"Some of Virgin's most successful companies have been born from random moments--if we hadn't opened our notebooks, they would never have happened," Richard Branson wrote in a recent blog post. Note-taking is a simple process, yet Branson believes that most leaders neglect to break out a notepad to record their thoughts and the ideas generated in conversations.

Would you feel embarrassed to show up at a meeting with a notebook instead of a notepad? Branson says you need to get over it. "Many people think writing notes is below them--but everyone should be doing it as it can greatly improve what you do."

We may believe that we'll retain a good idea, but an entrepreneur has a lot on their mind and even the brilliant Branson admits to forgetting things before he even leaves the room. Branson says that no matter how big, small, simple, or complex an idea is, you should write it down. "But don't just take notes for the sake of taking notes, go through your ideas and turn them into actionable and measurable goals," he wrote.

Why pen and paper? You'd think a guy like Branson would pull out an iPad, or better yet, turn to an ever-present assistant to take notes. But no, he relies on a small notepad that's kept tucked away in his back pocket. He sees value in handwriting his notes so no detail goes unnoticed, no idea unexplored.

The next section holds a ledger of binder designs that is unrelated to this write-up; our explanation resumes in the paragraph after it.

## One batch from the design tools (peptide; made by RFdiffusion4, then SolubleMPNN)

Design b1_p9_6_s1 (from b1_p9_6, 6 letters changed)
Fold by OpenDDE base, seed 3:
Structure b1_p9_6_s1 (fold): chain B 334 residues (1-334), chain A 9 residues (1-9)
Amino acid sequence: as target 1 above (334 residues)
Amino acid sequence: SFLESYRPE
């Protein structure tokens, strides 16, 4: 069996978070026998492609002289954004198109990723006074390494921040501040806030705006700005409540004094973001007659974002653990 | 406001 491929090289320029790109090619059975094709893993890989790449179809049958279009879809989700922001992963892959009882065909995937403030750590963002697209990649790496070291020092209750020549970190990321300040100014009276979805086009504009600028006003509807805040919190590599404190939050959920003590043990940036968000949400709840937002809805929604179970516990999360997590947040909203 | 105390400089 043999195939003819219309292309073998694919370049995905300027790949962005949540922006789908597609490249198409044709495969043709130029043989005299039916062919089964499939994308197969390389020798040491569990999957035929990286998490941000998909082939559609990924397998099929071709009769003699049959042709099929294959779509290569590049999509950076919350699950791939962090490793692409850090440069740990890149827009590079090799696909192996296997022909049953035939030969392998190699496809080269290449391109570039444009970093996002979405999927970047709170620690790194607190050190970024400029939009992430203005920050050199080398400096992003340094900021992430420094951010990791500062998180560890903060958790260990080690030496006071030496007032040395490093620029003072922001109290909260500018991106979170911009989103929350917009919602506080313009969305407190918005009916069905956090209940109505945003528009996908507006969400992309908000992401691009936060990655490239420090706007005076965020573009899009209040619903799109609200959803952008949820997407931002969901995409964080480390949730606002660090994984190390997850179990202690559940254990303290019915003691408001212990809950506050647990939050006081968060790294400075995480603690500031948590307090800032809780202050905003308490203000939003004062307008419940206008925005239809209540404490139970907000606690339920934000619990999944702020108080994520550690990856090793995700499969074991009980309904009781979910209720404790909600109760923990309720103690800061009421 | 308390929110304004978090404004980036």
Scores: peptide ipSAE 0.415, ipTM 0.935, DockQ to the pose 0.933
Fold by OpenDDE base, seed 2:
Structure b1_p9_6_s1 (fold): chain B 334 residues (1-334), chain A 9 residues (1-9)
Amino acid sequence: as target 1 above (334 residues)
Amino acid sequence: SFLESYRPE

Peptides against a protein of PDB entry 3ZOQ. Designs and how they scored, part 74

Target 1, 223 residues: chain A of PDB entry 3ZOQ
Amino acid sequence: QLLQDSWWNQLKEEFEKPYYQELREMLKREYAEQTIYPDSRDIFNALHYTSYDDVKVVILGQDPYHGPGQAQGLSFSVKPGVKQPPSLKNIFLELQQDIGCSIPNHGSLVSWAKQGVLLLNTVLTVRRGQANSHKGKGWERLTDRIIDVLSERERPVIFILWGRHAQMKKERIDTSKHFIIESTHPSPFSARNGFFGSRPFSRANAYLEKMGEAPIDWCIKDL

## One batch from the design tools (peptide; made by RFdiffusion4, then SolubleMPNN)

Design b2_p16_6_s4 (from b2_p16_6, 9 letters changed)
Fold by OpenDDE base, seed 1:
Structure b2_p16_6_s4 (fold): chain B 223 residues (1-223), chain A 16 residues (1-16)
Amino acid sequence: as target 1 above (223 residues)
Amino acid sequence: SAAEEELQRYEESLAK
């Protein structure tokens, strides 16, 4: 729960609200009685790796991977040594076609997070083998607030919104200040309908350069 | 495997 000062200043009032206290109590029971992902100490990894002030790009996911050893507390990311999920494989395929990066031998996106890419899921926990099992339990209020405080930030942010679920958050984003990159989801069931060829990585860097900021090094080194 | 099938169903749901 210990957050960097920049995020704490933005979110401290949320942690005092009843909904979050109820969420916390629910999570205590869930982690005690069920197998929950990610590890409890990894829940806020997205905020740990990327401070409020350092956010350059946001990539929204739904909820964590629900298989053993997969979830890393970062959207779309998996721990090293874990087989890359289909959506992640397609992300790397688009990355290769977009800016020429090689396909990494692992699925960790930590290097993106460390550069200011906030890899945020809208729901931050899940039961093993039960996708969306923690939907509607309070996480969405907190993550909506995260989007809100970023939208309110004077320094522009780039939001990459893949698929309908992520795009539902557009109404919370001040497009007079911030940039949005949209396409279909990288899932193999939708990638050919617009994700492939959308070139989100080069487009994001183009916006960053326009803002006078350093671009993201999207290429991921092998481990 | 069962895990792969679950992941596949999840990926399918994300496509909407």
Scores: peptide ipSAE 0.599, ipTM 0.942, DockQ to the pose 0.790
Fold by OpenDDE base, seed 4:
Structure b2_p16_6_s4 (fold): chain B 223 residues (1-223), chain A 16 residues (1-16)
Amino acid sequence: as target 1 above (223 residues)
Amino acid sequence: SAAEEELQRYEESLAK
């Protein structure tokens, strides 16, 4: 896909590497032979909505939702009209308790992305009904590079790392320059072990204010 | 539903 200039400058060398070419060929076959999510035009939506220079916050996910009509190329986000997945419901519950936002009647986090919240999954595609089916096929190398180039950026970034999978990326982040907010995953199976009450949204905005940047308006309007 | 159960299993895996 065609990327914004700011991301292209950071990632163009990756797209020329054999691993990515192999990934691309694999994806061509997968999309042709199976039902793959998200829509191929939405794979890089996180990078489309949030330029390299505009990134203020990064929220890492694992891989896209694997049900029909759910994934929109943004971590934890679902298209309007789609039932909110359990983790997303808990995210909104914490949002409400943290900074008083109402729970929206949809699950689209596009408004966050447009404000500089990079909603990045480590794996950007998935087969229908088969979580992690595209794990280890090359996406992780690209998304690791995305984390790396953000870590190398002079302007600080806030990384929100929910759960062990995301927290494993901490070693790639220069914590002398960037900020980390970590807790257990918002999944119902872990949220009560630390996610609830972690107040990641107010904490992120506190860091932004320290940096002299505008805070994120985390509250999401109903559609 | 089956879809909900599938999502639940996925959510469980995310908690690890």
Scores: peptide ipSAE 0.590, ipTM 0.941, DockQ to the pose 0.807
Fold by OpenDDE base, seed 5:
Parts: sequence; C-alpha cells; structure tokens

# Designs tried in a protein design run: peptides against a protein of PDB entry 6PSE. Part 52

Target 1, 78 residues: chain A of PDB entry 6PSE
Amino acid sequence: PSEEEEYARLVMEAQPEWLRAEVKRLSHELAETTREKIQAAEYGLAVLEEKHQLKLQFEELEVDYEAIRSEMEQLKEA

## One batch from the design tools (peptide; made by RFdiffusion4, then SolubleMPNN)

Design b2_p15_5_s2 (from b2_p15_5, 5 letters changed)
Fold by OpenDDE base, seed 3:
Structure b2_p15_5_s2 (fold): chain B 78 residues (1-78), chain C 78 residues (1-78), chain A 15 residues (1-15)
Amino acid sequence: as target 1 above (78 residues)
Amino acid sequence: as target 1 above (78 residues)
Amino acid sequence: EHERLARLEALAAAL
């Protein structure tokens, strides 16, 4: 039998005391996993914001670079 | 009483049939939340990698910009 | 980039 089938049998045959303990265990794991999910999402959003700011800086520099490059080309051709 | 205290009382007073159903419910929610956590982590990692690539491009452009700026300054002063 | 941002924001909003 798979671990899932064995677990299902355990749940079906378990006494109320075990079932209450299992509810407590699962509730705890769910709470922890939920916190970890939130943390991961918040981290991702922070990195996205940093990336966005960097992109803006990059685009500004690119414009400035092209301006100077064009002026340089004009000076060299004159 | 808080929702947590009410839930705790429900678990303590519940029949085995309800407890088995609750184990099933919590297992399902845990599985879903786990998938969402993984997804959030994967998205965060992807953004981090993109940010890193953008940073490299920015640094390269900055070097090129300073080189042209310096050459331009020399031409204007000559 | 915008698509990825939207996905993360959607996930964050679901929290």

Why note-taking by hand is superior to using a keyboard.

Research suggests that when laptops are used to take notes, it results in shallower processing. We are more likely to remember conceptual information better when note-taking is done with pen and paper. Handwriting about your ideas, outside input, challenges and more will send a signal to the brain that the material is important. Note-taking by hand also improves our memory. Since it's a slower process we need to listen more carefully and be selective and summarize what we choose to write down. 

The New York Times quoted psychologist, Stanislas Dehaene as saying that when we put pen to paper a unique neural circuit is automatically activated. "There is a core recognition of the gesture in the written word, a sort of recognition by mental simulation in your brain, it seems that this circuit is contributing in unique ways we didn't realize," says Dehaene.

Of course, taking notes won't matter if you don't follow through. Use your notes to develop ideas, problem-solve, and create goals. Branson points out that Virgin Atlantic's success is in the small details, which means nothing can be forgotten or delayed.

My current notebook is a pretty pale pink, what about yours?